What Makes Digital Advertising Adversarial?

Description

While AI seeks to make computers do smart things, machine learning can often be thought of as getting machines to do the dumb things really fast, over and over and over. The result is a smart thing made up of many simple building blocks.

With ML our machines can learn from the past and as a result, advertising becomes more relevant and less expensive. This means more revenue for publishers, better performance for advertisers and a better experience for users.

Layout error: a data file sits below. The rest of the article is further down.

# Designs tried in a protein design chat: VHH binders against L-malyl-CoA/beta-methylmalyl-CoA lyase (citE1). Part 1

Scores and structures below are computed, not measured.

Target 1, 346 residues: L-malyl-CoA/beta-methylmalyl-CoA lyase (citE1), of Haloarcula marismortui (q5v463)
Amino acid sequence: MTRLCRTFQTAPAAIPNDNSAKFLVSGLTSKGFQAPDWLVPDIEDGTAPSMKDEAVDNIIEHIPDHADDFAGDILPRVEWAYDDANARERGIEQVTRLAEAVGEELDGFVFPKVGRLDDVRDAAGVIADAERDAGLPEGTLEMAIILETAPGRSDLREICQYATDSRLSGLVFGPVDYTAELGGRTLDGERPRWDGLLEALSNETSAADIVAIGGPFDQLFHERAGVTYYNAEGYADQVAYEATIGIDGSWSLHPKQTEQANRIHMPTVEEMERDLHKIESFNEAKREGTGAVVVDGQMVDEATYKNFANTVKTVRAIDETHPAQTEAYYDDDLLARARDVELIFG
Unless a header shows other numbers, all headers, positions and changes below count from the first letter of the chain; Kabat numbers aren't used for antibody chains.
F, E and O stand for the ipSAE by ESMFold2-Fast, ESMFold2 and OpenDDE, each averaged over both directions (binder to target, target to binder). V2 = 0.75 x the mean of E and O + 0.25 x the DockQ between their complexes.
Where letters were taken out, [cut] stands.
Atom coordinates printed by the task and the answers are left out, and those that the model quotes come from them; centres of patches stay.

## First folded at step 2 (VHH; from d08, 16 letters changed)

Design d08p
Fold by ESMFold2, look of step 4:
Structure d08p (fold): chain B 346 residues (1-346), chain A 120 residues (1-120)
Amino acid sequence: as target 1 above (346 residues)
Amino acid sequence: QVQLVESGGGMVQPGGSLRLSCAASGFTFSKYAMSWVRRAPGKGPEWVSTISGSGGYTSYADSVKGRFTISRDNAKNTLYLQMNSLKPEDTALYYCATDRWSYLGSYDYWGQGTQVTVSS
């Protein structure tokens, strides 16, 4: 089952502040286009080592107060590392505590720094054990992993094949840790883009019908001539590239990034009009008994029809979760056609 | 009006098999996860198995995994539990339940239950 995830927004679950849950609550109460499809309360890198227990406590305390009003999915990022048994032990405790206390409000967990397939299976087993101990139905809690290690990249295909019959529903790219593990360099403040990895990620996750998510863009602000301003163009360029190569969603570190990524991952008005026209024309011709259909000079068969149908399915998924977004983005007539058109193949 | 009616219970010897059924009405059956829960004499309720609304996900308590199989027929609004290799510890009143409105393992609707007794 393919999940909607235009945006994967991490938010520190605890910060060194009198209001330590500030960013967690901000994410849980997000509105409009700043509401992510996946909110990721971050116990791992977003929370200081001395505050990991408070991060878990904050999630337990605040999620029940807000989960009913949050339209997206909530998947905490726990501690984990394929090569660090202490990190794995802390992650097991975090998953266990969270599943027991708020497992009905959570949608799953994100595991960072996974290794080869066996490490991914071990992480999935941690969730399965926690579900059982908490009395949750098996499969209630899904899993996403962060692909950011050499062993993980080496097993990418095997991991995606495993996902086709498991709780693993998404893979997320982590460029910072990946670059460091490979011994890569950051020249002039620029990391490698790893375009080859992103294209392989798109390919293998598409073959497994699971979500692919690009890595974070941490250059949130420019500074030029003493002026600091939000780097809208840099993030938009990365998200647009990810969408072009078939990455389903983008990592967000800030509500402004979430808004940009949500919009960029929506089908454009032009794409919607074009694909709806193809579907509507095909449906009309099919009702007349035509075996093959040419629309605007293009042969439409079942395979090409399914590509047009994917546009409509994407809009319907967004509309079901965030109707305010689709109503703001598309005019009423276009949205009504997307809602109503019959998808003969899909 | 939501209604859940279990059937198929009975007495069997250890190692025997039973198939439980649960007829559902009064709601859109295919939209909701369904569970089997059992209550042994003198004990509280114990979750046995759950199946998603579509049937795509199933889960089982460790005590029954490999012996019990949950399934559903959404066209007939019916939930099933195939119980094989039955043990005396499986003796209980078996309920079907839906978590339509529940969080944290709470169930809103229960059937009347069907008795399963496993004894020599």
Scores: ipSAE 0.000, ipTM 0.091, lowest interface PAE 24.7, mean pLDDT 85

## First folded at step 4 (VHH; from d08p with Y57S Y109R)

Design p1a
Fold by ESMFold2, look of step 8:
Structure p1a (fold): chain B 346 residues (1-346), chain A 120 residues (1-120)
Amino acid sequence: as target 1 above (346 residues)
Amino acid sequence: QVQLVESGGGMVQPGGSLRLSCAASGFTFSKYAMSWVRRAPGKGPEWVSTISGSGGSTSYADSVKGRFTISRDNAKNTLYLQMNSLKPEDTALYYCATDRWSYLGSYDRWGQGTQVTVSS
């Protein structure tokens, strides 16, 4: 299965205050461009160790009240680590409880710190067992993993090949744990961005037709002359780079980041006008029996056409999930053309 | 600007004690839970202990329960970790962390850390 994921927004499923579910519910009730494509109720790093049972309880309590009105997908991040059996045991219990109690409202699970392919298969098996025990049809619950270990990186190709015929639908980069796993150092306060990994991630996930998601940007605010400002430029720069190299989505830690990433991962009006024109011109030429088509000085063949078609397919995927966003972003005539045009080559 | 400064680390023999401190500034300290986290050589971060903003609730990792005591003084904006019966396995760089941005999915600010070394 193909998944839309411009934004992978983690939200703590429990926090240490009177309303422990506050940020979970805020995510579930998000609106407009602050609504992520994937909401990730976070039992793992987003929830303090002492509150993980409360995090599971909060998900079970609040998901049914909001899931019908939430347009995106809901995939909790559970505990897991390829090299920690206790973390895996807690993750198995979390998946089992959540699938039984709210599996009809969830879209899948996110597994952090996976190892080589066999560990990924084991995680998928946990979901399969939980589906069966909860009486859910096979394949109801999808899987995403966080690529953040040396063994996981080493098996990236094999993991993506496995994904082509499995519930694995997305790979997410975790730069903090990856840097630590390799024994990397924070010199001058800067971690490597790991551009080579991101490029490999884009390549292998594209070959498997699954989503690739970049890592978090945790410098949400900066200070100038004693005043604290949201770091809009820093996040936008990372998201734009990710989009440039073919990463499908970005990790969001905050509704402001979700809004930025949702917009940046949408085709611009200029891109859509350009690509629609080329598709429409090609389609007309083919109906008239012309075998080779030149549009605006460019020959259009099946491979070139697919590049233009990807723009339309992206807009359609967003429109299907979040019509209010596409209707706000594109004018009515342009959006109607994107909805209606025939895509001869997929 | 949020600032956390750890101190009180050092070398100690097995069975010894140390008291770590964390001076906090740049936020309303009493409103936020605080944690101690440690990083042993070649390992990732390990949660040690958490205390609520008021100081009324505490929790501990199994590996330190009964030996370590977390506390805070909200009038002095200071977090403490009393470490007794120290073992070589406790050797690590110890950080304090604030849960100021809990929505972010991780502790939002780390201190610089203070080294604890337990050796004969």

In this episode, learn about how programmatic advertising is an adversarial system and the role MLOps will play in its evolution. In fact, MLOps topped LinkedIn’s Emerging Jobs ranking.

Transcript

Tony Winders: Hello, and welcome to another edition of On the SPOT with Stephen Johnston, Founder and CTO of PubWise. My name is Tony Winders. And today I’ll be putting Stephen On the SPOT about another important issue for the digital advertising ecosystem and that is the impact of artificial intelligence on advertising. So Stephen, welcome, and thank you for letting us pick your brain on another important topic. I think we should start with a definition of what we mean by artificial intelligence and make sure we’re on the same page about what that is versus terms like machine learning. Do you want to put a fence around that for us?